Submitted by George Berry, Scroll #14
This was written from unsupported memory on January 7, 2015 — 43 years after the event.
To be worthy of membership in the Symposium in 1969 each pledge had to demonstrate his worthiness to our brotherhood, to the college and to society. The Symposium was dedicated to the brotherhood and the development of each member as we approached adulthood. Usually, a major social function was not held until after a major Service Project.
The pledges of Fall 1969 had to maintain our requisite GPA, present a positive impression of the Symposium to the college and the community.
The pledge class had to complete its own Service project in addition to participating in the projects of the Symposium. Our class Service project was two-fold. Somehow we acquired a new television set, and we sold many raffle tickets for charity. The drawing was held on a gray sky day in front of the new Library building.
Doug Joyner was one of our pledges. This was good news on two fronts. His father owned a local Schlitz beer distributing firm. His father’s neighbor managed a large toy sales company (possibly a Toys-R-Us).
The funds from the TV raffle were used to purchase toys at a wholesale price from the toy store. The employees of the store were inspired to wrap the toys. Blue or pink paper was used to designate the appropriate gender for the recipient; the color of the ribbon indicated an appropriate age range. The presents were placed in brown paper grocery bags.
I do not know which pledge contacted the D.C. Children’s Hospital, but arrangements were made to deliver the toys on the Saturday morning just before Christmas.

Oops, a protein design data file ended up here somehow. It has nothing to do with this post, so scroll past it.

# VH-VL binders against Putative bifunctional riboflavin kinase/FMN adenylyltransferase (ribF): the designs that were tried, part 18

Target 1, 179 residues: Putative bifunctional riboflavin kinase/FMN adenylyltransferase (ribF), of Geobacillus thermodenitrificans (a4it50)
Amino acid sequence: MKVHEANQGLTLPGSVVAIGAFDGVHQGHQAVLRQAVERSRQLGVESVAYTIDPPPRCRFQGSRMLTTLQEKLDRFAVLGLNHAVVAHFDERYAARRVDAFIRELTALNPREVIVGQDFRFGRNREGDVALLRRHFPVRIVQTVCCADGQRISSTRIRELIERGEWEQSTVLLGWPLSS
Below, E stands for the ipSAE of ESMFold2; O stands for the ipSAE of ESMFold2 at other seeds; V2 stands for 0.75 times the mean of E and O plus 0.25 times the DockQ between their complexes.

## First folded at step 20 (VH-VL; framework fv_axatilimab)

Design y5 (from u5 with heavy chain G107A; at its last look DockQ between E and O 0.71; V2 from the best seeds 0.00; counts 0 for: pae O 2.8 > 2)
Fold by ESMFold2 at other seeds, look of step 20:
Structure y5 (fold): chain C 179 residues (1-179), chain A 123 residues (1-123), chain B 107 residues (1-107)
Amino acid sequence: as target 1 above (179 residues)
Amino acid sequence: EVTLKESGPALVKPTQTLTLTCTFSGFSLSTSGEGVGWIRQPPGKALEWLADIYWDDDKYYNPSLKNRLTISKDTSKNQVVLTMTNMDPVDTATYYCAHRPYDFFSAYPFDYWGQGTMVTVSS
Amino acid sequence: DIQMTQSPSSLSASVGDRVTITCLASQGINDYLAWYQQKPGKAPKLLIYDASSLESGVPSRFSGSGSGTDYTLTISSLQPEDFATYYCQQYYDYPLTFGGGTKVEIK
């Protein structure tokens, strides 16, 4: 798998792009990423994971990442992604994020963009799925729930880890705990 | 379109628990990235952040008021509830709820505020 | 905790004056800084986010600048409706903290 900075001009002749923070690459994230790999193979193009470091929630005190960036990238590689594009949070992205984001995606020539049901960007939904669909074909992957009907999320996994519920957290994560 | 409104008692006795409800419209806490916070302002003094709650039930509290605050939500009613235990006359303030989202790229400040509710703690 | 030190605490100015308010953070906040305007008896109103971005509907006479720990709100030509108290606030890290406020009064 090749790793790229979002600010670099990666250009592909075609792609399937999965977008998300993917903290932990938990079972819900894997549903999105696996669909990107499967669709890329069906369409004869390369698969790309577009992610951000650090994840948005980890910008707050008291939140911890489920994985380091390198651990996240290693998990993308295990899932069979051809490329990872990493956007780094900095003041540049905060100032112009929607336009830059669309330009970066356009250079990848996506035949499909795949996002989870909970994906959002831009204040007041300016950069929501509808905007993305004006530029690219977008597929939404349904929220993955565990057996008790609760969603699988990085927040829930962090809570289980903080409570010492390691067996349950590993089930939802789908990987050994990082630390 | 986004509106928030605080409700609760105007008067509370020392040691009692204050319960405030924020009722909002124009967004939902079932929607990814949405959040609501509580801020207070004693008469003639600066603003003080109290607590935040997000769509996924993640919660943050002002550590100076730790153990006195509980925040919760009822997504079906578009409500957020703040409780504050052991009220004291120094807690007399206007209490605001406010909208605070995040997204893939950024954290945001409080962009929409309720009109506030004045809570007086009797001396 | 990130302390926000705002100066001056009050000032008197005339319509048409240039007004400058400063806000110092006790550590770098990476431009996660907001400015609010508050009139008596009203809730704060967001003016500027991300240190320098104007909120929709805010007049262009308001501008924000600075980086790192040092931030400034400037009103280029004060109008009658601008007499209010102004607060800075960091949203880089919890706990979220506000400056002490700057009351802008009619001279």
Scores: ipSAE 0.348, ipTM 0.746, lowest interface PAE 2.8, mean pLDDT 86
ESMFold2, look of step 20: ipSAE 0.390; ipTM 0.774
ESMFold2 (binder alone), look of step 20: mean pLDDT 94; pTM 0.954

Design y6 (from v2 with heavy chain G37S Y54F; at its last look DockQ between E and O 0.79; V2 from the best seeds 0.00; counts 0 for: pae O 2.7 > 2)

The pledge class rendezvoused in the campus parking lot. Someone brought the presents. Now, a potential problem arose. Almost every member had to work that day.
My car was a 1968 Ford Falcon. They were pretty big in 1968. Imagine this in light blue.
We stacked the car fully with all of the toys. The trunk was full. The back seat was full from the floor almost to the ceiling. Three pledges sat in the front seat. I drove and the other two pledges each held a bag.
We drove into D.C. and found the Hospital. There was no parking available directly in front of the Hospital, so my brother pledges got out; each carried two bags while I looked for a parking place. They found me at the car, and we each toted two bags to the Volunteer room. And, we went back for more. Two middle aged ladies were working in the Volunteer room.
We kept delivering more packages. I noticed that one of the ladies was weeping. I was concerned and asked why she was crying. She told us that before the Symposium men arrived, they were upset because they did not have enough presents for Santa to give every child a gift. Now, they had two gifts for each child.
I don’t recall a word being spoken in the car as we drove back to the campus.
The newspaper (“The Washington Star”) had a short mention of the generosity of the Symposium of George Mason College.